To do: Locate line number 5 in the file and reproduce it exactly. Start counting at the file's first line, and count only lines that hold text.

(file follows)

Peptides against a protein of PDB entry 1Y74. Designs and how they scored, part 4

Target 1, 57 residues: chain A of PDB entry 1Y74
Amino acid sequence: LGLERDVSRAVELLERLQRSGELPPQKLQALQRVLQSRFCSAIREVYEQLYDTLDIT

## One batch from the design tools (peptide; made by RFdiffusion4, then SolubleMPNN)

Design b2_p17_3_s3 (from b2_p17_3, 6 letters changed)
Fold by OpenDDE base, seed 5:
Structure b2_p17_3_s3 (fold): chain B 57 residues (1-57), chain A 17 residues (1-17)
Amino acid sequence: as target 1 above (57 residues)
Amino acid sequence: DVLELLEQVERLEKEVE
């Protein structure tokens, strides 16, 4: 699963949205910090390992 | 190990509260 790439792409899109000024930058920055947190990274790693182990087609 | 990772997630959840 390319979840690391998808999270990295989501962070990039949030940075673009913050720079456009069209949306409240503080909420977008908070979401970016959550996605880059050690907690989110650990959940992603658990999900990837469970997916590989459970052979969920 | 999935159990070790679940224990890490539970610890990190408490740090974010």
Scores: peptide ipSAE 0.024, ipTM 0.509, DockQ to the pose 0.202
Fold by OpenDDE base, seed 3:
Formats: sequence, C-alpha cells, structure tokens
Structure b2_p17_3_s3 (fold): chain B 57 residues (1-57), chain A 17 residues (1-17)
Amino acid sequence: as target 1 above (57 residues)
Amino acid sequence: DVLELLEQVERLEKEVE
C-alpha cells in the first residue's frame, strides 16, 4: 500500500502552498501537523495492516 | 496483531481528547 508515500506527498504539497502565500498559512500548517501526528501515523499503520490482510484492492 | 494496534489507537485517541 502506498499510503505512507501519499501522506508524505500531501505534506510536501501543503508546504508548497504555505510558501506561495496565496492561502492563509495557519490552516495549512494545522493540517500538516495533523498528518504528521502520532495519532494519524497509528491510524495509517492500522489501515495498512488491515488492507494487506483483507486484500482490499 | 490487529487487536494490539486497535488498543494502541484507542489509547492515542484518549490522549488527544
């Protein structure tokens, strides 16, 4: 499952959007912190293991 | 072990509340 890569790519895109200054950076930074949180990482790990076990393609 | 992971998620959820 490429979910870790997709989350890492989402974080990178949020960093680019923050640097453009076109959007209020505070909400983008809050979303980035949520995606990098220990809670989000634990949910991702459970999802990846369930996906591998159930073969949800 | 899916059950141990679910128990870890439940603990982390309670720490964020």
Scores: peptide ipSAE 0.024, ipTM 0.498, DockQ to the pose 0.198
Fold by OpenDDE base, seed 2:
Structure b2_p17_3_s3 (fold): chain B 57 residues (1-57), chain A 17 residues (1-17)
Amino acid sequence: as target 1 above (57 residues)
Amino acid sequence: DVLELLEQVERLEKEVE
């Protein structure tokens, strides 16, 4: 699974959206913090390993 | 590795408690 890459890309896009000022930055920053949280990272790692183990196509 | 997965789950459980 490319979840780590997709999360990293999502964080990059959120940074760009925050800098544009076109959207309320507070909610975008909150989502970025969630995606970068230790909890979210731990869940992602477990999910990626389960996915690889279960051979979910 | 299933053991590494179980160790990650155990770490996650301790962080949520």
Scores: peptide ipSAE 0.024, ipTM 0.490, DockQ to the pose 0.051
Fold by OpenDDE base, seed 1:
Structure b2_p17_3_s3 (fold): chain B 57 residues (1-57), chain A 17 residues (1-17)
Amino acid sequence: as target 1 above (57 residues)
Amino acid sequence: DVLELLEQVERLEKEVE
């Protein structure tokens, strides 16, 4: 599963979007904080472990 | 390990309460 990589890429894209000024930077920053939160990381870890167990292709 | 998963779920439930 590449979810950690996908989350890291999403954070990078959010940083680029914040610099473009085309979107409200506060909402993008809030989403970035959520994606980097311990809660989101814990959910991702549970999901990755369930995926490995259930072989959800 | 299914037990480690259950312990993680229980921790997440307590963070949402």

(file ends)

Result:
Design b2_p17_3_s3 (from b2_p17_3, 6 letters changed)